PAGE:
A few years ago, I was interviewed for a podcast by a presenter who clearly wasn’t much of a listener himself. “How can you listen to so many podcasts?” he asked at the beginning of the interview and I explained I listened to them while doing work around the house, while walking around town and really, at just about every moment I didn’t need my brain for something else.
Podcasts are great. I have always liked radio and podcasts are essentially radio on demand. There are so many good quality ones on so many interesting topics and when I have run out of podcasts to listen to, there are always audiobooks to complement them.
Dimitra’s death last year significantly reduced the amount of social interaction in my life so I ended up listening to even more podcasts. I had a bluetooth earpiece in my ear for most of the day so that I could press play whenever I went to the bathroom, checked the laundry or got myself some fresh coffee from the kitchen.
Listening to podcasts had the added benefit that most mundane tasks became fun and interesting. It was great.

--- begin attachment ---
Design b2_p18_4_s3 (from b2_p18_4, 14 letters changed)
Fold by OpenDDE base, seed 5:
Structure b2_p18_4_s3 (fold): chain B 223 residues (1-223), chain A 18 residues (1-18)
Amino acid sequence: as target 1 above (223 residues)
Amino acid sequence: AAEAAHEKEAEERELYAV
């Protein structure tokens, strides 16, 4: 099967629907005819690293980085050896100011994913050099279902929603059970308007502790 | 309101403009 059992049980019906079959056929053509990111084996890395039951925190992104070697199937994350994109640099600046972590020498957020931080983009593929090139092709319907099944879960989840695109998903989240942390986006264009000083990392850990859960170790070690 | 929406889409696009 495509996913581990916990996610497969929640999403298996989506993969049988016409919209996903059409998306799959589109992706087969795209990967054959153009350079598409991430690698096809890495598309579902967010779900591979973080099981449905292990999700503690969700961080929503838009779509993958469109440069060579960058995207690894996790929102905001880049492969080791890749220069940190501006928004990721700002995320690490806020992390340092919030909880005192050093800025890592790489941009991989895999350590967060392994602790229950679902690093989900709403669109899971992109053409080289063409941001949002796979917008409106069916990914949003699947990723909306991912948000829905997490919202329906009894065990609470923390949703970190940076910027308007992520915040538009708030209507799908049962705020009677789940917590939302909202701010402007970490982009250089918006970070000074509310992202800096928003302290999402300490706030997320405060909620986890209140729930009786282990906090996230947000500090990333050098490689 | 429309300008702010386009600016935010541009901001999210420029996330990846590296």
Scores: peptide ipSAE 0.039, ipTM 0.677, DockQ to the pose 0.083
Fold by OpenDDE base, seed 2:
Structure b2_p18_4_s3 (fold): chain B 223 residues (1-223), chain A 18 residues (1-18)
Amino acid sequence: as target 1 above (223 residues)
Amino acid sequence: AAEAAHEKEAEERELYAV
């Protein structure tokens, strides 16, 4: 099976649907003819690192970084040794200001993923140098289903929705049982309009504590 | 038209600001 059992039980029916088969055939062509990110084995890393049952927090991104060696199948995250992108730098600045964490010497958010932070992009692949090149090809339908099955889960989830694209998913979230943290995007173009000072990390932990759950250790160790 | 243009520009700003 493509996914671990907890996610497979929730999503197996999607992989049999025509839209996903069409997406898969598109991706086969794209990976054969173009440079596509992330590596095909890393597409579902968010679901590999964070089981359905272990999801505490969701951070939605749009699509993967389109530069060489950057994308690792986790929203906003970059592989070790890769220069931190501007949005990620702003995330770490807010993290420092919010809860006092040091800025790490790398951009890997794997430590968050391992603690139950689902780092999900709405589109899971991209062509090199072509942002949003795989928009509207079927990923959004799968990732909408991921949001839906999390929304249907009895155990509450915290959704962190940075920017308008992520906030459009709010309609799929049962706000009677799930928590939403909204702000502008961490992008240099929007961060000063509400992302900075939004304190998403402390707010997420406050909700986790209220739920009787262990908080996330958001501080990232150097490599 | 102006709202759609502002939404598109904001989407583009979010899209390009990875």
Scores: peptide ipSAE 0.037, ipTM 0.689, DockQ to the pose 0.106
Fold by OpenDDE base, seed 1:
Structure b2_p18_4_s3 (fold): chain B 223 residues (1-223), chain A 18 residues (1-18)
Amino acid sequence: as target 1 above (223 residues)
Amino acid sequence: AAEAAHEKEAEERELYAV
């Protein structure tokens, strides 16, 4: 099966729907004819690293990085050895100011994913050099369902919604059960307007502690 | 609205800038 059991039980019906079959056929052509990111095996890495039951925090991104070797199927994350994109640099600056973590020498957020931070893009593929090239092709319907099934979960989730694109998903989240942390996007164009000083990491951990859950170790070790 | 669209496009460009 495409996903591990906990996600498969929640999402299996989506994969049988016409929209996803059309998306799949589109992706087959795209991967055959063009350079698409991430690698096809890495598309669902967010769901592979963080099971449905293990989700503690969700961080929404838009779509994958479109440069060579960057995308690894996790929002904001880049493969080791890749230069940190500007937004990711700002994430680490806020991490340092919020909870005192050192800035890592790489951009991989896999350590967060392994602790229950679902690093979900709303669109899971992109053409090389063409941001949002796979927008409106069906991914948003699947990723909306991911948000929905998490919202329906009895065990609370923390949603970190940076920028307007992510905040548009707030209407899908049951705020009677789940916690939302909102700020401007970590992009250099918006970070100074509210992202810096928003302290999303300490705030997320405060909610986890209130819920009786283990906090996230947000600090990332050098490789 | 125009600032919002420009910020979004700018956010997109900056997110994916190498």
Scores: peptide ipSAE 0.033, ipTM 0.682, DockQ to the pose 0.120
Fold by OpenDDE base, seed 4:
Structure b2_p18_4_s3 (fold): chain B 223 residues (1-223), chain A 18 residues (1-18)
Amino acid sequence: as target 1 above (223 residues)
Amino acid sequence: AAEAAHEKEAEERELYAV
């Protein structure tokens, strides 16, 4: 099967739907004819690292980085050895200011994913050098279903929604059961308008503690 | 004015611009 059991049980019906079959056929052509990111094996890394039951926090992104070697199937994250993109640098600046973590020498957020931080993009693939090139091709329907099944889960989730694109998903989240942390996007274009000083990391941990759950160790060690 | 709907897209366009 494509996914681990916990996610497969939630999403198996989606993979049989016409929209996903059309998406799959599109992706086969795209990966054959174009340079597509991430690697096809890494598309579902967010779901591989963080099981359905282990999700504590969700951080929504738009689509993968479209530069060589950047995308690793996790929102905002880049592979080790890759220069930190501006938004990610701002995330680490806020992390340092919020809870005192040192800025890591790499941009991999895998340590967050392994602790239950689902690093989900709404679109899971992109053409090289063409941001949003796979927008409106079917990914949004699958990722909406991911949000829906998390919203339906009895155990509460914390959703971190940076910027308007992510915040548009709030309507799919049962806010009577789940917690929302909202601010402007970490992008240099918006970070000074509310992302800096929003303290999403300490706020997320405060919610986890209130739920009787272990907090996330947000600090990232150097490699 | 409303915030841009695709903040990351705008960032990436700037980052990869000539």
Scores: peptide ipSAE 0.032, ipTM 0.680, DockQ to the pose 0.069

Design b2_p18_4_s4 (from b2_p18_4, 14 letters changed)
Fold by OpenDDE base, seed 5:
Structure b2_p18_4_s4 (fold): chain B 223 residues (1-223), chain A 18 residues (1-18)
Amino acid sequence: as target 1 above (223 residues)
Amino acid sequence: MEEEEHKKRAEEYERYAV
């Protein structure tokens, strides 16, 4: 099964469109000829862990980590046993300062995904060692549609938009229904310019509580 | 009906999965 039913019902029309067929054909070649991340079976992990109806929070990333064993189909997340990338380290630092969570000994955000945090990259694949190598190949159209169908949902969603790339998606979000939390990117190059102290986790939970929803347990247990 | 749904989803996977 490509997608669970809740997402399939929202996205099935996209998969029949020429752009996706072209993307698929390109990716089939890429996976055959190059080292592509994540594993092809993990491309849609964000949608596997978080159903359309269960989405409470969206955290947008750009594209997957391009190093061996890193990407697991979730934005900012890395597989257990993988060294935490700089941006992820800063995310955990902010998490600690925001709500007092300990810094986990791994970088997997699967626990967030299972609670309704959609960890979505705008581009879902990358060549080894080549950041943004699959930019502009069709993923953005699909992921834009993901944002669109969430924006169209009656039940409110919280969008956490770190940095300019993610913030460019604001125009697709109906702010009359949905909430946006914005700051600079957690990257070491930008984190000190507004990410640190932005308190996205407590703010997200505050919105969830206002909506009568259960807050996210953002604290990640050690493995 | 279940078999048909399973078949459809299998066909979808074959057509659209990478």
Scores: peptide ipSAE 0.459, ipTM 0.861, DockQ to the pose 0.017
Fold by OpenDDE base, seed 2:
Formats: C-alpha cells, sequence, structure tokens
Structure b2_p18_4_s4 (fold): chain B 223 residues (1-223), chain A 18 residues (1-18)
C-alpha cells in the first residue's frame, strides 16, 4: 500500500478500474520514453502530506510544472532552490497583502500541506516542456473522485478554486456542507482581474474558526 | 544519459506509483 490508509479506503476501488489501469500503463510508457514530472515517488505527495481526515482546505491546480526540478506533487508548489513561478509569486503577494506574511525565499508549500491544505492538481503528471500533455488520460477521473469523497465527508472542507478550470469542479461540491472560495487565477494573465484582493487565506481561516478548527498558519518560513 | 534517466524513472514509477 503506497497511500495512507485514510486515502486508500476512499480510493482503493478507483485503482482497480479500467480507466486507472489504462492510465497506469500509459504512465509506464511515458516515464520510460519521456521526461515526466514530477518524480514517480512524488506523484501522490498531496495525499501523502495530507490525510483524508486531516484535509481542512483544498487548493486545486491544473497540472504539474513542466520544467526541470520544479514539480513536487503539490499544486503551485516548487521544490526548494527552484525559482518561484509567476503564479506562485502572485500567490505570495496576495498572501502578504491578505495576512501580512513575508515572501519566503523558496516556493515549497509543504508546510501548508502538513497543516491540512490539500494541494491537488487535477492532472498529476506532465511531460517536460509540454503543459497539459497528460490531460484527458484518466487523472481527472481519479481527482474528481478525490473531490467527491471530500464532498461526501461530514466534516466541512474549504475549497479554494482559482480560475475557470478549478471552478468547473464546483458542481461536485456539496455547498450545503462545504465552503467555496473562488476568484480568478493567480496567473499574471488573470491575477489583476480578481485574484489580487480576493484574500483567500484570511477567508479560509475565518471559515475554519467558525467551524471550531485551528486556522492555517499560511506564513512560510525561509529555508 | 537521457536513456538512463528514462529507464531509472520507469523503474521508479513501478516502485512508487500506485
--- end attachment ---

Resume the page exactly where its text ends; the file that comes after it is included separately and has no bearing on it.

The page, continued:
Except that with all this listening, I didn’t give my brain much time to actually think. About work. About life. About trivial things. About big things.
It would be too far-fetched to say that podcasts were an escape mechanism ─ after all, I had been listening to them a lot before Dimitra’s death ─ but all this listening didn’t give me the time and space to digest the increasingly complex feelings I had. And I had been evading those feelings.
Last month, as I was travelling, I took a break from listening to podcasts. I walked through foreign places absorbing the sounds of the city and found myself catching bits of other people’s conversations on public transport. It was great.
I also found myself listening to my own thoughts. I had forgotten that much as I like to digest information, I also like to think. I found myself thinking a lot more. And I had missed that.
I now listen to podcasts occasionally, when there is something I really want to listen to. They’re still great and my preferred podcast app ─ ironically named Podcast Addict ─ is still there within hand reach. But being on my own, with just me and my brain, is great too. And even more important.